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Q and A: wire rack for canner, rabbit lung issues, and green growth in pond — 6 Comments

  1. Thank you SO much for answering my rabbit question! I know it was very long but was afraid to leave out any pertinent details. As soon as I read your response, I was encouraged and immediately set about restructuring my rabbitry. You are a homesteaders blessing!

  2. gen,

    No date; my doctor advised putting it off to get by my speaking engagement in Dallas at the Self-Reliance Expo in May. He said there’s no emergency but he’d advise getting it done relatively soon. So it should be this summer.

  3. Thanks everyone, I will look for a rack that will fit it. Its such a great size I didn’t want to stop using it. Take care all

  4. I agree with Jackie as well. Don’t fret about getting another canning rack. Personally, I find the design is not a good one and the jars are always tipping when lifting the rack in or out of the water. Then I’m scrambling to upright the jars so I can lift them quickly before leakage compromises the sealing process.

    I started laying the rack right on the bottom of the canner and using a jar lifter to set jars in and remove them. I use a pair of tongs to hold the handles out of the way so I can get the jars where I need them to sit.

    Eventually I dumped the canning rack and just bought a round wire cooling rack that fit the canner. The canning rack is a poor design for the smaller canning jars (125 ml or 4 oz jelly jar) and even the 250 ml/8 oz jelly jar. They kept slipping through and tipping over since the spaces in the canning rack were too large for these type of jars. (The canning rack design hasn’t changed much since its inception way back when canning was done in quart-size or large jars.)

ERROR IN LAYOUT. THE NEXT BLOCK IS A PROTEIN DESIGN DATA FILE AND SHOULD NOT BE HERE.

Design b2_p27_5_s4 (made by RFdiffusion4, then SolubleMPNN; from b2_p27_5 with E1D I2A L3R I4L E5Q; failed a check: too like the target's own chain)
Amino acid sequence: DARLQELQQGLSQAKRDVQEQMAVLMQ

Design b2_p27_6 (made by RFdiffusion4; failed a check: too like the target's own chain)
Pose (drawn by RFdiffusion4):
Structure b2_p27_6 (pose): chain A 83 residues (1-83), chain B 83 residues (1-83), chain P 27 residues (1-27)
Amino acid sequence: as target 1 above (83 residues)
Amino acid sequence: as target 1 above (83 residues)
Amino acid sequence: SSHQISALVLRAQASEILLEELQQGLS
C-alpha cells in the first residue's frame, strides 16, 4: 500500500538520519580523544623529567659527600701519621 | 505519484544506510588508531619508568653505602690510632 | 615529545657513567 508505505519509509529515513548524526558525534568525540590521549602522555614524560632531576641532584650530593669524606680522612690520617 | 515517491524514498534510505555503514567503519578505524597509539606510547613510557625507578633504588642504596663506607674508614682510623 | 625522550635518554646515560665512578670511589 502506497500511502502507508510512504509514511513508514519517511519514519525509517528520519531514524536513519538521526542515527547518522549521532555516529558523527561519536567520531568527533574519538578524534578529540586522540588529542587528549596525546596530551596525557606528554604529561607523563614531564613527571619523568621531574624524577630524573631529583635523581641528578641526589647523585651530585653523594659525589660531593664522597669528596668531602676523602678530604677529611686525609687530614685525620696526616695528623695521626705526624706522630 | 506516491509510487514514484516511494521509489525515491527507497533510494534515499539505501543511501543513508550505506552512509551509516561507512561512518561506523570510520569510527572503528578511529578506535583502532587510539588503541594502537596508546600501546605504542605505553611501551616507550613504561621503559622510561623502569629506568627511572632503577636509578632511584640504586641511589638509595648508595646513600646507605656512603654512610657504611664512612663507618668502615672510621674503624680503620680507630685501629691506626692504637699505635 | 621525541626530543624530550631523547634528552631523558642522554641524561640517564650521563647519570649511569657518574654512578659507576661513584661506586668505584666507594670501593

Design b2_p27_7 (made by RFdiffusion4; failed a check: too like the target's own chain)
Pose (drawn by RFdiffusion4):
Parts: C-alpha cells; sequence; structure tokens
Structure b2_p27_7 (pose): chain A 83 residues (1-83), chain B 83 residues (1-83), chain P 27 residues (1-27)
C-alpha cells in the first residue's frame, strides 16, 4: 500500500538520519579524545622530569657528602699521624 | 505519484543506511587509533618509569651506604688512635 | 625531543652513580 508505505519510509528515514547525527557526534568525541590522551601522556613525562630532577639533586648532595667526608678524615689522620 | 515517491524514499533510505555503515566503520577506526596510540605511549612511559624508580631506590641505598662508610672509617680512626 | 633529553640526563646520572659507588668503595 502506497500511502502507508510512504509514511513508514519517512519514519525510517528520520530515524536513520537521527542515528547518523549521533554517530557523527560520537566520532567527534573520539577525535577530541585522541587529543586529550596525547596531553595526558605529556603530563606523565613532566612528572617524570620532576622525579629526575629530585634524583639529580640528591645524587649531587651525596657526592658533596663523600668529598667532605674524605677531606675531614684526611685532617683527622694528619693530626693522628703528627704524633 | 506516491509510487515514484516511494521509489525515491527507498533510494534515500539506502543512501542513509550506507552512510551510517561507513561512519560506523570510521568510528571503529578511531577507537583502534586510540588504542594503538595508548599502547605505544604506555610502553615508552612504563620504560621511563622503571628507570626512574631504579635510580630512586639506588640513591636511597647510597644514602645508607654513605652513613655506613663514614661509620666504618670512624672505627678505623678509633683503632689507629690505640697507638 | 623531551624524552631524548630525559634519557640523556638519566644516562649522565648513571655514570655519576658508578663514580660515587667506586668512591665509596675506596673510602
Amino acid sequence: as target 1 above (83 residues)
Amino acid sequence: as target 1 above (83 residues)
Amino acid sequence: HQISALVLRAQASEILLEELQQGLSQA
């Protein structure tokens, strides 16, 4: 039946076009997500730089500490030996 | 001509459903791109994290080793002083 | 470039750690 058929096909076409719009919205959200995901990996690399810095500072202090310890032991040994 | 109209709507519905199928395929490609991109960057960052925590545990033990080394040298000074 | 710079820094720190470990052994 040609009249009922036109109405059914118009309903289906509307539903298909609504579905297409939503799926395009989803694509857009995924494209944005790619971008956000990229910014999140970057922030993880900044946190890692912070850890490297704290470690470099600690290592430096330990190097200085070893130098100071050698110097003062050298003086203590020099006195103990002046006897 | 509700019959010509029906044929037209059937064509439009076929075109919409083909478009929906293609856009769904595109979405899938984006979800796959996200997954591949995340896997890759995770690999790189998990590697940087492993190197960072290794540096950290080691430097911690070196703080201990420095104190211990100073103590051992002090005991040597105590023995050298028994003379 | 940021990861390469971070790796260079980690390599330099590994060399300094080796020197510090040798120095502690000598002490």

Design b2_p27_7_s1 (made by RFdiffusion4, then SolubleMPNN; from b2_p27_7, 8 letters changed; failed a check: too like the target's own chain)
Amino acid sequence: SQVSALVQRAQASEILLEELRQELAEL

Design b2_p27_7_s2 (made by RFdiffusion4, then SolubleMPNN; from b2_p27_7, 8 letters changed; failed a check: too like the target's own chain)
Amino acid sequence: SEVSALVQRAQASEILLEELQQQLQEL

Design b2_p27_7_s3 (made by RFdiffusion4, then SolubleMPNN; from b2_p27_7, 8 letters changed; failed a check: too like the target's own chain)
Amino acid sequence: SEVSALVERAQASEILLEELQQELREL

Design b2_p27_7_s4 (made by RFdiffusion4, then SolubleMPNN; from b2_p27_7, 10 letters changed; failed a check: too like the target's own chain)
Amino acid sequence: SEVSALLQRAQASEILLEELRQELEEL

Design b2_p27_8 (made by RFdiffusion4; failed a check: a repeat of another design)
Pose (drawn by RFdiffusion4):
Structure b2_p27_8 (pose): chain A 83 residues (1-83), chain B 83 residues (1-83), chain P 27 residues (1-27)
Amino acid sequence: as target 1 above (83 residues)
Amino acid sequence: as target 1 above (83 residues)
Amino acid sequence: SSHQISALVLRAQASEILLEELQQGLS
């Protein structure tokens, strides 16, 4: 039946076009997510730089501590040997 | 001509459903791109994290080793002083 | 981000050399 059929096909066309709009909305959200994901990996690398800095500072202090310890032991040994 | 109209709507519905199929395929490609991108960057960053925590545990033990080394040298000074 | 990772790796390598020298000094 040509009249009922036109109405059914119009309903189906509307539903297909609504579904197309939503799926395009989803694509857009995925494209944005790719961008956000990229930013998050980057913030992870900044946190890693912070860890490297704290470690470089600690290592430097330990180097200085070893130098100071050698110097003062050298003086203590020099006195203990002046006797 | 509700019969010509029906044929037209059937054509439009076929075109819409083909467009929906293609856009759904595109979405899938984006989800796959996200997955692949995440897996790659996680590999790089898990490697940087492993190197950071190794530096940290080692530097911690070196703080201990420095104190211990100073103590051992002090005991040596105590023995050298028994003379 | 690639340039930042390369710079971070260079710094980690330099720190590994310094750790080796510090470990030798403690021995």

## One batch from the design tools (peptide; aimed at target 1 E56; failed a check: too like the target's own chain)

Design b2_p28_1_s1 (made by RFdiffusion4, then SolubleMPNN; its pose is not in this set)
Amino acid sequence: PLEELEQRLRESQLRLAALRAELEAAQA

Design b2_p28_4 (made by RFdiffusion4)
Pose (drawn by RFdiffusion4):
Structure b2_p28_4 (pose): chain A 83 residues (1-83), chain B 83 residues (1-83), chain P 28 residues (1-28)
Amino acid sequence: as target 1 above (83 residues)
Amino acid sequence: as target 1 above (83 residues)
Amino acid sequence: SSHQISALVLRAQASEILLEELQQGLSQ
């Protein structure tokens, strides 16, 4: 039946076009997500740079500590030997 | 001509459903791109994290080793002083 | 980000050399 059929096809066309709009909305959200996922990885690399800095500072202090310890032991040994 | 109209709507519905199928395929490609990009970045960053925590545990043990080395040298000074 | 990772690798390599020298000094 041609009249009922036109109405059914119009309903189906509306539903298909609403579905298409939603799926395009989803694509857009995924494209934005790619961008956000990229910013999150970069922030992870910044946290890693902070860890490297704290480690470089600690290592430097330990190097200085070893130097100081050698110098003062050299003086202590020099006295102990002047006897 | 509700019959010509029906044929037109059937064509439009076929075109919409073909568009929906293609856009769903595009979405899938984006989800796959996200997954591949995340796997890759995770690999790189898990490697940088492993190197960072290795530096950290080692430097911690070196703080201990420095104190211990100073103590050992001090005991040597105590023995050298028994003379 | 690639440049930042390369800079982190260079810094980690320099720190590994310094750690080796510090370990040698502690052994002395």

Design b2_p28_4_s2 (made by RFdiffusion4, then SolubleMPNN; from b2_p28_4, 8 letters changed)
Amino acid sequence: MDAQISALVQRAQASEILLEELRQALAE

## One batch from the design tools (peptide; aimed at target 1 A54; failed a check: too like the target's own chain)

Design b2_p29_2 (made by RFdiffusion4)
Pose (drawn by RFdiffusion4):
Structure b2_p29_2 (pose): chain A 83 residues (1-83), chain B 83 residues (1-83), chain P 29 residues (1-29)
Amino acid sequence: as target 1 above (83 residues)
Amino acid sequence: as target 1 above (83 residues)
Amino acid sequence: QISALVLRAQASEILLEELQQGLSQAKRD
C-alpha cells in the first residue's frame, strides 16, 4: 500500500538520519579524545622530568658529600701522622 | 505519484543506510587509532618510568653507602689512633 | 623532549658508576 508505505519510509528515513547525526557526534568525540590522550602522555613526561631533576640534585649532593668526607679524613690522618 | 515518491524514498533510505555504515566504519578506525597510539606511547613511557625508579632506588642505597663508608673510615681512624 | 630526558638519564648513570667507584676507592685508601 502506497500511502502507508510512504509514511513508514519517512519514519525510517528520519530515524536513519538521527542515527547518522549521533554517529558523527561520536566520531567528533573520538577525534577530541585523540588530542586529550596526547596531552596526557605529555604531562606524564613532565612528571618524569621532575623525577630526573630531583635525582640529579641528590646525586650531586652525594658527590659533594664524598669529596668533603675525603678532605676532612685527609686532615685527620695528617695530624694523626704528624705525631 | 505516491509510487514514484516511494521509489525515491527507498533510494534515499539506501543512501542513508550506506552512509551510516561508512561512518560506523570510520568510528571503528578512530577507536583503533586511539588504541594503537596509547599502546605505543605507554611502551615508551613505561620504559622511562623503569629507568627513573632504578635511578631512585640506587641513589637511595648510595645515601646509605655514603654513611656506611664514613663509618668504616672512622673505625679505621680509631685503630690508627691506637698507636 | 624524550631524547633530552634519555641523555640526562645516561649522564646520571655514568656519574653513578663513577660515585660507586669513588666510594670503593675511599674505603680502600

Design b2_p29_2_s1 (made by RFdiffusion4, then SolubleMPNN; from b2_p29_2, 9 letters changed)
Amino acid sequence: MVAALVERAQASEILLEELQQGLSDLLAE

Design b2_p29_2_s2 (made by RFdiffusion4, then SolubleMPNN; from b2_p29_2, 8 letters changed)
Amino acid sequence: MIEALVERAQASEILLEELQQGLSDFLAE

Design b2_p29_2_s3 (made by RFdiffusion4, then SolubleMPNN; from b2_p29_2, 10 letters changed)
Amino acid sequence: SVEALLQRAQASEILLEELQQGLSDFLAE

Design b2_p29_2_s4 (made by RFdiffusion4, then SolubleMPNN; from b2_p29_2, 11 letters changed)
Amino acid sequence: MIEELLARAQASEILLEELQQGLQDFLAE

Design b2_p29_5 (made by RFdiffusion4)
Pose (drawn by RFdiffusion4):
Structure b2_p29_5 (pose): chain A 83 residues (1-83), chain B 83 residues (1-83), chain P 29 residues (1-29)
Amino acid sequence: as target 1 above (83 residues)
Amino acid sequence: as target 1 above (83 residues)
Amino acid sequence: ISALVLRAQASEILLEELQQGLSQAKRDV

The cooling rack works much better at holding jars in place. I’ve also heard folks put jar rings in the base of the cooler to act like a rack (tied together with wire twist ties) and it seems to work well, although I have not tried this method.

    The key is to have something that will raise the jars 1-2 inches off the bottom of the canner to avoid breakage and to allow the boiling water to flow easily around the whole jar.

  5. In a pinch, a few canning jar rings placed side by side to cover the bottom of your canner will work. This supports your jars. I agree with Jackie. It’s much easier to put in and lift out your jars individually with a jar lifter. Happy canning!

  6. I was wondering if a date has been set up for you yet, and perhaps I missed it?
    Saying prayers!